Possibly one of America’s most iconic landmarks, the hike to the Hollywood sign in LA, California is an adventure you won’t forget in a hurry.
You can’t actually go right up to the sign, as it’s protected by a high tech alarm system, however, the diversity of hikes in the area can allow you to see the iconic landmark from a variety of angles as you walk.
Choosing the best hike is really down to your preference. However, to make things easier we have put together four of these fantastic hikes, with helpful advice on each one.
For more hikes in South California see here.
Formally known as the Wonder View Trail, the Burbank Peak Trail is ideal for those looking for a little adventure while on the way to the Hollywood sign. Although the most challenging, the route is also the shortest, being only 3 miles round trip with an 875 foot elevation change.
This hike winds along a single track, providing slightly more adventure than the gravel roads offered by the easier hikes. Additionally, the steep elevation gain makes the hike more challenging.
Adding to the excitement of the hike is the fact that it extends to the ‘Wisdom Tree’, a tree standing over Burbank Peak. As this hike is more difficult it is the least crowded option.
One of the easier hikes to the Hollywood sign is the Hollyridge Trail. Taking roughly 2 hours, the trail covers about 3.5 miles with an elevation gain of about 750 feet.
Currently this trail is closed, but will likely be reopened soon.
The hike ends at the summit of Cahuenga Peak, where you will be directly behind the Hollywood ‘H’. You will have a spectacular view of the city below the sign.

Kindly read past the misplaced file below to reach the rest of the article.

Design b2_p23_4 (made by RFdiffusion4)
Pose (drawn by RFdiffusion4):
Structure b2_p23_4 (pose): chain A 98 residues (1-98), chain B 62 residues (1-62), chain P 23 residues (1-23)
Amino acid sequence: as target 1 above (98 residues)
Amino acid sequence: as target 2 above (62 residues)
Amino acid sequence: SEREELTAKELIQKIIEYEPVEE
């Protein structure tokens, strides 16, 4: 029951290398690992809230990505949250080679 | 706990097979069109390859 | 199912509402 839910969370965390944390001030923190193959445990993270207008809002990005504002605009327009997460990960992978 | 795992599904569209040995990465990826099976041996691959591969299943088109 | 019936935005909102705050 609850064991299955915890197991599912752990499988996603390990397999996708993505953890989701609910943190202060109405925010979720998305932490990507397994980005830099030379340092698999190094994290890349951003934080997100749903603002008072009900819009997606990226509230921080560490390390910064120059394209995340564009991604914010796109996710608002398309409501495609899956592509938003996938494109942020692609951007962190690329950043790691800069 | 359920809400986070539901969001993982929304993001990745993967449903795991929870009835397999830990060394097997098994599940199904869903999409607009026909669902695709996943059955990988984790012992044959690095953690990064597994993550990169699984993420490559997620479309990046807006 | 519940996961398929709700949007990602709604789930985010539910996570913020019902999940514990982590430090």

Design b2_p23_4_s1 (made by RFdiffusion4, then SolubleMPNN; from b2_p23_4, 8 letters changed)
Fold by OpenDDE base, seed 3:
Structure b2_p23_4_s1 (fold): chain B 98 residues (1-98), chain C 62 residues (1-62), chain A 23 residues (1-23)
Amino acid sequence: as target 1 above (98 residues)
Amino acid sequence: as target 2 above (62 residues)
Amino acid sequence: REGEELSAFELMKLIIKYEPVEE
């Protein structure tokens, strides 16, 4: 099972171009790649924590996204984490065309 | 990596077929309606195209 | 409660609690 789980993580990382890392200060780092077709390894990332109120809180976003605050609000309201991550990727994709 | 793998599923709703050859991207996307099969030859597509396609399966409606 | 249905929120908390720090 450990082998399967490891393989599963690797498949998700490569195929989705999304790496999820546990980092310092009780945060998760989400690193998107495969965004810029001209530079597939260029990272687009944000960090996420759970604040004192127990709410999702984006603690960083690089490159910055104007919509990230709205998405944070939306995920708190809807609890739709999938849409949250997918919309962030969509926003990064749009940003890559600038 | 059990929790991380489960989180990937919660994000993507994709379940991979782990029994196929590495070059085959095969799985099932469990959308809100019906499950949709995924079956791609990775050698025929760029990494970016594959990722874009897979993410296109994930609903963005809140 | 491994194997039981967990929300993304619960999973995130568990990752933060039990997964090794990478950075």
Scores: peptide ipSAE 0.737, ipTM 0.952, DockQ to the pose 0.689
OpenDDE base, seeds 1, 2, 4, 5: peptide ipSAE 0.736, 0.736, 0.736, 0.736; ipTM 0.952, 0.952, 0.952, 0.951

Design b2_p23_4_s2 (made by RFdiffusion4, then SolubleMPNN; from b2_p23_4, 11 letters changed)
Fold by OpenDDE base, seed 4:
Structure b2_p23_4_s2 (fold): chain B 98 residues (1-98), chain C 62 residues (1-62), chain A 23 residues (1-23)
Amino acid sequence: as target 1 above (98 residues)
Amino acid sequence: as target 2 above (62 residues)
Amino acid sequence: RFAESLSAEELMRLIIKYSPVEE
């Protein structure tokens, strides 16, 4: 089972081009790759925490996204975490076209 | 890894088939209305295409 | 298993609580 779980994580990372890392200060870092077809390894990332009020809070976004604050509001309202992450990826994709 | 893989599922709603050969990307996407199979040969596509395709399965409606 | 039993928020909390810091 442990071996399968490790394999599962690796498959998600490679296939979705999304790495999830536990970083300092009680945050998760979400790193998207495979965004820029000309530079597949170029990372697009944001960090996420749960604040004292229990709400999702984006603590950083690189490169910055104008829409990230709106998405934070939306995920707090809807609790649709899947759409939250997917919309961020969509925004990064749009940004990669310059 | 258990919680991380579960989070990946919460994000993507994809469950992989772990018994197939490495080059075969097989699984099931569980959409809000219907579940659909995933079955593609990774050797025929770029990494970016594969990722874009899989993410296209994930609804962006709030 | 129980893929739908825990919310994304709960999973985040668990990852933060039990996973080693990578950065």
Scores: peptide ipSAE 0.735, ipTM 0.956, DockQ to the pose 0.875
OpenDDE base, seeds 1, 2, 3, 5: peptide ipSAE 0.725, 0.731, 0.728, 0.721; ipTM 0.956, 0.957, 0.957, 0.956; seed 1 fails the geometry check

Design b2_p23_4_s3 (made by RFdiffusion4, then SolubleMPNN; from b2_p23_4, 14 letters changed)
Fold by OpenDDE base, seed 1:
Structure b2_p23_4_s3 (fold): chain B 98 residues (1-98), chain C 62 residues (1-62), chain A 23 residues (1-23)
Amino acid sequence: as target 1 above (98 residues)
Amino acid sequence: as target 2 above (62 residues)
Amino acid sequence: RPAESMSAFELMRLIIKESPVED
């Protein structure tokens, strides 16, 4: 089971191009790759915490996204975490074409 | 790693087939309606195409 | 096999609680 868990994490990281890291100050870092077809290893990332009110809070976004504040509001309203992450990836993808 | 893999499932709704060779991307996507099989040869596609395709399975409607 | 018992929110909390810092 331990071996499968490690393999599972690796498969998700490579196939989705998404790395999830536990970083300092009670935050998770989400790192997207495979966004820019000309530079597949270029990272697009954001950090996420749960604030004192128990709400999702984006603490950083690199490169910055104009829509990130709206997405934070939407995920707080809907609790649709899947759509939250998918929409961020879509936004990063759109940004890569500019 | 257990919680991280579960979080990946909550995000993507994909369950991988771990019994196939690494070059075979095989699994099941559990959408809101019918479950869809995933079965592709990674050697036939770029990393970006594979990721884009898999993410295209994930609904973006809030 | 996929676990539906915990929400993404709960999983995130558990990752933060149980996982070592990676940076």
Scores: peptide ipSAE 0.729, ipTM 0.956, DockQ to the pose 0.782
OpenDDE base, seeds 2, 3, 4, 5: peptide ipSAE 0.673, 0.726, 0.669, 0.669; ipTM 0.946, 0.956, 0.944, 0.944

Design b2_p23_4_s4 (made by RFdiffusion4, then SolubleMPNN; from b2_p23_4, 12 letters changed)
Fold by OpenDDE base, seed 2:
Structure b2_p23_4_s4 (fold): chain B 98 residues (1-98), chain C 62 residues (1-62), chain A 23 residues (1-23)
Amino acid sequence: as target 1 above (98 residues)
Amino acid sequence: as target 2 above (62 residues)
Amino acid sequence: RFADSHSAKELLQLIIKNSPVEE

If you want to hike between the Griffith park’s two biggest landmarks, this is the route for you. Taking roughly 4 hours, the hike is 8.8 miles round trip, with 575 feet elevation change.
You will cross Mount Hollywood, but if you are looking for an easy option you can bypass the mountain and start the hike at the base of Mount Hollywood Drive.
If you are looking for a hike that is a little longer we recommend the Brush Canyon Trail. The trail is roughly 6.4 miles there and back, with an elevation change of 1050 feet.
The trail winds through Griffith Park, summiting Mount Lee directly behind the iconic sign.
The hike is moderately difficult and follows the wide fire roads, with the last little bit of the hike being paved.
Now that you have decided on which route to take to the iconic sign, the last thing you need to do is pack your gear.
The Hollywood hikes are day hikes and aren’t too strenuous, so you won’t need the latest or most hi-tech apparel, but it can never hurt to be well equipped.
Firstly, regardless of the hike that you choose, you should wear a comfortable pair of hiking boots – there’s nothing worse than having sore feet on a hike. It’s a good idea to bring sunglasses, a sun protection hat and make sure to wear plenty sunscreen.
Lastly, it is important to take sufficient water with on your hike, especially if you plan on being out in the sun for a couple of hours. Some people might find using a hydration bladder worthwhile.
When was the Hollywood Sign erected and why?
The sign was erected in 1923 as part of a real estate advertisement promoting Hollywood. The sign was only meant to last 1.5 years before being removed, but as American cinema began to rise at the same time in Los Angeles, the sign fast became an international symbol of the Golden Age of Hollywood moviemaking and with therefore left as a permanent feature.
How big are the letters of the Hollywood Sign?
The sign consists of 9 letters, each 45 foot tall (13.7m high) and is 350 feet long (106.7m long).
Has the sign been restored?
Yes. The sign was subject to a lot of vandalism and practical jokes. In 1978, a campaign spearheaded by Hugh Hefner set out to raise funds to replace the deteriorated sign. Nine donors gave $27,777 to sponsor one letter each. The new structure was built using steel letters and supports. The nine donors were:
Mark has trekked extensively in Asia, Europe, South America and Africa. He founded Mountain IQ in 2014 with the sole aim to be the best online information portal to some of the most popular mountain destinations around the world. When not writing for Mountain IQ, Mark is out exploring the outdoors with his wife!